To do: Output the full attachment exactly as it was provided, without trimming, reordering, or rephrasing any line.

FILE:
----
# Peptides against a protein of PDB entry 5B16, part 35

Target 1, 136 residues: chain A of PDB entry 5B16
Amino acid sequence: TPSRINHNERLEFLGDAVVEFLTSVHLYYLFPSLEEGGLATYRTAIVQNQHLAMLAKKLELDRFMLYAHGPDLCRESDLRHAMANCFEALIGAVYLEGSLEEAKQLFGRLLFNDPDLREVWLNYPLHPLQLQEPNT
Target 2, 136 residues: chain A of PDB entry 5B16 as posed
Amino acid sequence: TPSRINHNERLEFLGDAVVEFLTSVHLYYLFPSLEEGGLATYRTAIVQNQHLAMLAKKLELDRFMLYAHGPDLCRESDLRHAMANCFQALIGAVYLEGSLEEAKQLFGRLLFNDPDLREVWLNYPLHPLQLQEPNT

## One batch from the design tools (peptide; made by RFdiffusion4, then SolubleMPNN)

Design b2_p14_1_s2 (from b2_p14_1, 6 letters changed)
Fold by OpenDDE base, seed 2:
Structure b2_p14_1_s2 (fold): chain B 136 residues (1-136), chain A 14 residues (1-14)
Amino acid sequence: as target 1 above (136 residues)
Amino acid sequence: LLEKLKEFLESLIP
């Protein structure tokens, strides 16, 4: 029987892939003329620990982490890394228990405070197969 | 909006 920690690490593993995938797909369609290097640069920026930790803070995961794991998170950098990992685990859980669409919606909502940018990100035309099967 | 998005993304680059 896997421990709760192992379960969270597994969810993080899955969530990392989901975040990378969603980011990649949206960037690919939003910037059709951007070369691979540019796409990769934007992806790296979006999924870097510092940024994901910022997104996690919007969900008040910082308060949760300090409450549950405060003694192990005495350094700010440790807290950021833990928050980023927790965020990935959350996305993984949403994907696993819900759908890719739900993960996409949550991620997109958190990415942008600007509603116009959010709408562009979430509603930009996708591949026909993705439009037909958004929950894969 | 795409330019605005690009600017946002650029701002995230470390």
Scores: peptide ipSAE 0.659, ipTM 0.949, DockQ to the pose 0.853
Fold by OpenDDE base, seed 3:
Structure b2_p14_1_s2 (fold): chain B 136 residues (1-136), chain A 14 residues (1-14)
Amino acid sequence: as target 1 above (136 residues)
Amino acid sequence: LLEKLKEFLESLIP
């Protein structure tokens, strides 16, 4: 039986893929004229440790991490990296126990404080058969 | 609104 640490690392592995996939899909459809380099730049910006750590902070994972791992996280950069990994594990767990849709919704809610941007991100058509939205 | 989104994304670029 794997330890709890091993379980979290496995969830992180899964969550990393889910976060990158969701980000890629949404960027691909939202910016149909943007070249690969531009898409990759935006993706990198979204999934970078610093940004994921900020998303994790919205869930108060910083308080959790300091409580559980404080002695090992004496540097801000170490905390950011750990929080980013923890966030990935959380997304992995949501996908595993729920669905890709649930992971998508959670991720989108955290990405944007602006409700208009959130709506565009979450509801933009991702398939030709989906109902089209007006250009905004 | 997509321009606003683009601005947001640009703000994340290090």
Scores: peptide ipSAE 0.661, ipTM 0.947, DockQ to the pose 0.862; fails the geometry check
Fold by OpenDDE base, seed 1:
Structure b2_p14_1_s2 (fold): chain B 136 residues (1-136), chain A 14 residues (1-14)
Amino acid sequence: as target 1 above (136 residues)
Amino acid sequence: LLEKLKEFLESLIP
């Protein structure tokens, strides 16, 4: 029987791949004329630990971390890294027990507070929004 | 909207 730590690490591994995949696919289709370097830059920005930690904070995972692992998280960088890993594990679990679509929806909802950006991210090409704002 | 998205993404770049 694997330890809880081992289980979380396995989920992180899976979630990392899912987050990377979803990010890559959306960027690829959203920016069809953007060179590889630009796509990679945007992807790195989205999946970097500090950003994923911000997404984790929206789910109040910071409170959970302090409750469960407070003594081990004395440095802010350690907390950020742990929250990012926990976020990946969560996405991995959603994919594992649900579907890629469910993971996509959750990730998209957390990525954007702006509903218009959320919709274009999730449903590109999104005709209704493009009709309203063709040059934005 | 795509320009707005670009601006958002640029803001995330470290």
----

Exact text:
# Peptides against a protein of PDB entry 5B16, part 35

Target 1, 136 residues: chain A of PDB entry 5B16
Amino acid sequence: TPSRINHNERLEFLGDAVVEFLTSVHLYYLFPSLEEGGLATYRTAIVQNQHLAMLAKKLELDRFMLYAHGPDLCRESDLRHAMANCFEALIGAVYLEGSLEEAKQLFGRLLFNDPDLREVWLNYPLHPLQLQEPNT
Target 2, 136 residues: chain A of PDB entry 5B16 as posed
Amino acid sequence: TPSRINHNERLEFLGDAVVEFLTSVHLYYLFPSLEEGGLATYRTAIVQNQHLAMLAKKLELDRFMLYAHGPDLCRESDLRHAMANCFQALIGAVYLEGSLEEAKQLFGRLLFNDPDLREVWLNYPLHPLQLQEPNT

## One batch from the design tools (peptide; made by RFdiffusion4, then SolubleMPNN)

Design b2_p14_1_s2 (from b2_p14_1, 6 letters changed)
Fold by OpenDDE base, seed 2:
Structure b2_p14_1_s2 (fold): chain B 136 residues (1-136), chain A 14 residues (1-14)
Amino acid sequence: as target 1 above (136 residues)
Amino acid sequence: LLEKLKEFLESLIP
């Protein structure tokens, strides 16, 4: 029987892939003329620990982490890394228990405070197969 | 909006 920690690490593993995938797909369609290097640069920026930790803070995961794991998170950098990992685990859980669409919606909502940018990100035309099967 | 998005993304680059 896997421990709760192992379960969270597994969810993080899955969530990392989901975040990378969603980011990649949206960037690919939003910037059709951007070369691979540019796409990769934007992806790296979006999924870097510092940024994901910022997104996690919007969900008040910082308060949760300090409450549950405060003694192990005495350094700010440790807290950021833990928050980023927790965020990935959350996305993984949403994907696993819900759908890719739900993960996409949550991620997109958190990415942008600007509603116009959010709408562009979430509603930009996708591949026909993705439009037909958004929950894969 | 795409330019605005690009600017946002650029701002995230470390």
Scores: peptide ipSAE 0.659, ipTM 0.949, DockQ to the pose 0.853
Fold by OpenDDE base, seed 3:
Structure b2_p14_1_s2 (fold): chain B 136 residues (1-136), chain A 14 residues (1-14)
Amino acid sequence: as target 1 above (136 residues)
Amino acid sequence: LLEKLKEFLESLIP
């Protein structure tokens, strides 16, 4: 039986893929004229440790991490990296126990404080058969 | 609104 640490690392592995996939899909459809380099730049910006750590902070994972791992996280950069990994594990767990849709919704809610941007991100058509939205 | 989104994304670029 794997330890709890091993379980979290496995969830992180899964969550990393889910976060990158969701980000890629949404960027691909939202910016149909943007070249690969531009898409990759935006993706990198979204999934970078610093940004994921900020998303994790919205869930108060910083308080959790300091409580559980404080002695090992004496540097801000170490905390950011750990929080980013923890966030990935959380997304992995949501996908595993729920669905890709649930992971998508959670991720989108955290990405944007602006409700208009959130709506565009979450509801933009991702398939030709989906109902089209007006250009905004 | 997509321009606003683009601005947001640009703000994340290090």
Scores: peptide ipSAE 0.661, ipTM 0.947, DockQ to the pose 0.862; fails the geometry check
Fold by OpenDDE base, seed 1:
Structure b2_p14_1_s2 (fold): chain B 136 residues (1-136), chain A 14 residues (1-14)
Amino acid sequence: as target 1 above (136 residues)
Amino acid sequence: LLEKLKEFLESLIP
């Protein structure tokens, strides 16, 4: 029987791949004329630990971390890294027990507070929004 | 909207 730590690490591994995949696919289709370097830059920005930690904070995972692992998280960088890993594990679990679509929806909802950006991210090409704002 | 998205993404770049 694997330890809880081992289980979380396995989920992180899976979630990392899912987050990377979803990010890559959306960027690829959203920016069809953007060179590889630009796509990679945007992807790195989205999946970097500090950003994923911000997404984790929206789910109040910071409170959970302090409750469960407070003594081990004395440095802010350690907390950020742990929250990012926990976020990946969560996405991995959603994919594992649900579907890629469910993971996509959750990730998209957390990525954007702006509903218009959320919709274009999730449903590109999104005709209704493009009709309203063709040059934005 | 795509320009707005670009601006958002640029803001995330470290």